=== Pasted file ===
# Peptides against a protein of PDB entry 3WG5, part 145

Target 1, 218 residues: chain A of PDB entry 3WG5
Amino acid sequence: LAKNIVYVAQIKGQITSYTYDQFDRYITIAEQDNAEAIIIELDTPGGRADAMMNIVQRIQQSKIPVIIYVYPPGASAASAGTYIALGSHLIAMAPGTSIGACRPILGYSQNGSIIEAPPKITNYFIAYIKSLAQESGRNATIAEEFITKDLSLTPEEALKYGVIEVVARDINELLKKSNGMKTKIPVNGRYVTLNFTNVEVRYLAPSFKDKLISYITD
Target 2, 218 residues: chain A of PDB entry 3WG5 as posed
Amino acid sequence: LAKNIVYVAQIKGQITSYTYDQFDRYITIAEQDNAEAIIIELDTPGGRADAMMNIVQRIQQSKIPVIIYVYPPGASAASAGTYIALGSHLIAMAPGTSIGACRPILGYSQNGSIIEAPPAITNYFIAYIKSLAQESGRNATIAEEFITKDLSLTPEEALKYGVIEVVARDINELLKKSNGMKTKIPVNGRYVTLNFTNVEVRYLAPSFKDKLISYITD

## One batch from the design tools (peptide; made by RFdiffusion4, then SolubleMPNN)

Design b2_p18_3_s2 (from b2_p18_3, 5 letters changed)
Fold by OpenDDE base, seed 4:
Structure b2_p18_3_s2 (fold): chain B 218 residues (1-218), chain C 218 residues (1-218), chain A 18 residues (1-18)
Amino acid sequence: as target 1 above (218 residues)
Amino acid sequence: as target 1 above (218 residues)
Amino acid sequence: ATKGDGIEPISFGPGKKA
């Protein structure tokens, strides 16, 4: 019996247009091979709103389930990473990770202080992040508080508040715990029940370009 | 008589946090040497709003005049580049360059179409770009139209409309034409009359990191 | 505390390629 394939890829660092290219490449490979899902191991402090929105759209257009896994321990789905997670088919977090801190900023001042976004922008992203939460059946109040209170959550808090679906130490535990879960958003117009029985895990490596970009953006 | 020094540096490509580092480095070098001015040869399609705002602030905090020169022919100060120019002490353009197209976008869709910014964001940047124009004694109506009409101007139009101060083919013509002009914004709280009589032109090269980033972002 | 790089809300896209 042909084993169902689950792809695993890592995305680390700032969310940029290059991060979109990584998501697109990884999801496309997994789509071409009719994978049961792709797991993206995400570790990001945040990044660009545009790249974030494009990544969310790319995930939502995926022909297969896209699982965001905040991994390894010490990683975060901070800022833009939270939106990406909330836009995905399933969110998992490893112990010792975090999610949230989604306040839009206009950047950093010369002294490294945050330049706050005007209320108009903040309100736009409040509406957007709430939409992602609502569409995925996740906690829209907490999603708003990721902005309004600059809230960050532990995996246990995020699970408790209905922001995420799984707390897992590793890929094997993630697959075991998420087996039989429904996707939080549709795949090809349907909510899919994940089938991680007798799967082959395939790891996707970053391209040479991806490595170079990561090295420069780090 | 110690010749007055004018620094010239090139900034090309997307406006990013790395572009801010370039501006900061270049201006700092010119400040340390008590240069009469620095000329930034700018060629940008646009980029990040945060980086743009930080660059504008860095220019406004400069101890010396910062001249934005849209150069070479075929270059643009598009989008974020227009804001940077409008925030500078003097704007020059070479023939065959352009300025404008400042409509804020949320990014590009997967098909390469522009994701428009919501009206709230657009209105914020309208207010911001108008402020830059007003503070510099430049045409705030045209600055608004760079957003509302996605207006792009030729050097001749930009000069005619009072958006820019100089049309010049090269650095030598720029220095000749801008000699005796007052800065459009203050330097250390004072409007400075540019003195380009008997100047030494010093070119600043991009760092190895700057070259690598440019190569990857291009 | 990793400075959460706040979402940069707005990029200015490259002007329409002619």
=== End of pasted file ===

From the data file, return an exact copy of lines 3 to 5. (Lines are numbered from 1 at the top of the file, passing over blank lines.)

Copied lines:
Amino acid sequence: LAKNIVYVAQIKGQITSYTYDQFDRYITIAEQDNAEAIIIELDTPGGRADAMMNIVQRIQQSKIPVIIYVYPPGASAASAGTYIALGSHLIAMAPGTSIGACRPILGYSQNGSIIEAPPKITNYFIAYIKSLAQESGRNATIAEEFITKDLSLTPEEALKYGVIEVVARDINELLKKSNGMKTKIPVNGRYVTLNFTNVEVRYLAPSFKDKLISYITD
Target 2, 218 residues: chain A of PDB entry 3WG5 as posed
Amino acid sequence: LAKNIVYVAQIKGQITSYTYDQFDRYITIAEQDNAEAIIIELDTPGGRADAMMNIVQRIQQSKIPVIIYVYPPGASAASAGTYIALGSHLIAMAPGTSIGACRPILGYSQNGSIIEAPPAITNYFIAYIKSLAQESGRNATIAEEFITKDLSLTPEEALKYGVIEVVARDINELLKKSNGMKTKIPVNGRYVTLNFTNVEVRYLAPSFKDKLISYITD